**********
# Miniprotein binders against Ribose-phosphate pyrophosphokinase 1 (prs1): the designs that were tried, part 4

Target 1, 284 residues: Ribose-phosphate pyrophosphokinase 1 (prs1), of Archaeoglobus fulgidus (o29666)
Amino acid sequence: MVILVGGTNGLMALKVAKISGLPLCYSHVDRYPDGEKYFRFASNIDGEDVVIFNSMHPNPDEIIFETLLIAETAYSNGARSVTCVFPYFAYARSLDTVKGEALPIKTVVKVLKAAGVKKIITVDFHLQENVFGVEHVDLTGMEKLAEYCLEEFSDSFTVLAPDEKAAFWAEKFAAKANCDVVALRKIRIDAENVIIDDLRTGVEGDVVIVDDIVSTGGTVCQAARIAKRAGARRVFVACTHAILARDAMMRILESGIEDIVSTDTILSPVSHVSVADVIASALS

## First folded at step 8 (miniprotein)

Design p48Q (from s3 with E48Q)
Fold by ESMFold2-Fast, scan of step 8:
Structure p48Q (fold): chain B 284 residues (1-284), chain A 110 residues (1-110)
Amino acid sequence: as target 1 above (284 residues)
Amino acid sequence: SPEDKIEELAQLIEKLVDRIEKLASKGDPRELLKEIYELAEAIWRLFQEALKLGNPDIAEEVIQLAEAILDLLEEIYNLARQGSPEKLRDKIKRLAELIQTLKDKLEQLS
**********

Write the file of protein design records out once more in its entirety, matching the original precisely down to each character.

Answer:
# Miniprotein binders against Ribose-phosphate pyrophosphokinase 1 (prs1): the designs that were tried, part 4

Target 1, 284 residues: Ribose-phosphate pyrophosphokinase 1 (prs1), of Archaeoglobus fulgidus (o29666)
Amino acid sequence: MVILVGGTNGLMALKVAKISGLPLCYSHVDRYPDGEKYFRFASNIDGEDVVIFNSMHPNPDEIIFETLLIAETAYSNGARSVTCVFPYFAYARSLDTVKGEALPIKTVVKVLKAAGVKKIITVDFHLQENVFGVEHVDLTGMEKLAEYCLEEFSDSFTVLAPDEKAAFWAEKFAAKANCDVVALRKIRIDAENVIIDDLRTGVEGDVVIVDDIVSTGGTVCQAARIAKRAGARRVFVACTHAILARDAMMRILESGIEDIVSTDTILSPVSHVSVADVIASALS

## First folded at step 8 (miniprotein)

Design p48Q (from s3 with E48Q)
Fold by ESMFold2-Fast, scan of step 8:
Structure p48Q (fold): chain B 284 residues (1-284), chain A 110 residues (1-110)
Amino acid sequence: as target 1 above (284 residues)
Amino acid sequence: SPEDKIEELAQLIEKLVDRIEKLASKGDPRELLKEIYELAEAIWRLFQEALKLGNPDIAEEVIQLAEAILDLLEEIYNLARQGSPEKLRDKIKRLAELIQTLKDKLEQLS